Malcolm Gladwell, recently of plagiarism and copyright infringement, has a timely piece in the current New Yorker on the seducations of photography. We get into trouble when we forget that photographs don’t offer reality itself, but only a means for interpreting reality. Gladwell writes:
You can build a high-tech camera, capable of taking pictures in the middle of the night, in other words, but the system works only if the camera is pointed in the right place, and even then the pictures are not self-explanatory. They need to be interpreted, and the human task of interpretation is often a bigger obstacle than the technical task of picture-taking.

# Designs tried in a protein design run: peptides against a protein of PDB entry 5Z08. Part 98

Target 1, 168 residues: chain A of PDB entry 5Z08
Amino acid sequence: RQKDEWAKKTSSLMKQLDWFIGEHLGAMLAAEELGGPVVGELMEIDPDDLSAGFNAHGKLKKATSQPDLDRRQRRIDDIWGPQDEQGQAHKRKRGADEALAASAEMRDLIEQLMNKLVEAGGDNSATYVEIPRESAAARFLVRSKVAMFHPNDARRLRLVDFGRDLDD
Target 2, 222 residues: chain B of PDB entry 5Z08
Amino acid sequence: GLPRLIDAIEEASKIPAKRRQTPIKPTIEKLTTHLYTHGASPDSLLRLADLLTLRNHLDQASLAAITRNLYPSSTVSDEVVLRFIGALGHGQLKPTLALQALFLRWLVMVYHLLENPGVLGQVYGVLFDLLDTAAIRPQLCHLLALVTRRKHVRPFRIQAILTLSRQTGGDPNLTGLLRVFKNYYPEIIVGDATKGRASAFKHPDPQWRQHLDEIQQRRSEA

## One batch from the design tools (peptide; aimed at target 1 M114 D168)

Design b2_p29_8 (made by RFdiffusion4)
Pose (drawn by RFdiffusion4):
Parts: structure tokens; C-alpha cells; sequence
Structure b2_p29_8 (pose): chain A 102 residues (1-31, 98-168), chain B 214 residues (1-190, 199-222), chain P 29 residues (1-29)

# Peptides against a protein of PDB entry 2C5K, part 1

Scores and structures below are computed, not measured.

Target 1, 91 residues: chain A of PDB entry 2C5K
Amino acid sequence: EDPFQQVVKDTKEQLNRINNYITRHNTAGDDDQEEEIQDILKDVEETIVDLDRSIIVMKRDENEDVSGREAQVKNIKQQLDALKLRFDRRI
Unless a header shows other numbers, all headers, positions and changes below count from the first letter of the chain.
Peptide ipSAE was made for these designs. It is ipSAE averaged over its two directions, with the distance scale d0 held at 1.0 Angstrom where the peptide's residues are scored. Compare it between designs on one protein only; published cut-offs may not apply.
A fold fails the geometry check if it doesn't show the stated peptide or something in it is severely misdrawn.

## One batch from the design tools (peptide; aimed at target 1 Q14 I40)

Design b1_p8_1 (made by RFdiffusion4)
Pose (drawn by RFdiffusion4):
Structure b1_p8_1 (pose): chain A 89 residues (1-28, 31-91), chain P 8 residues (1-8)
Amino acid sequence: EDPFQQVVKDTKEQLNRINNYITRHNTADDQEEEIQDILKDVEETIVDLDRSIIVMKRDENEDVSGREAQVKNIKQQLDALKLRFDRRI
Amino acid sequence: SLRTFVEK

Is Clifford Ross, then, all that different from, say, Chuck Close?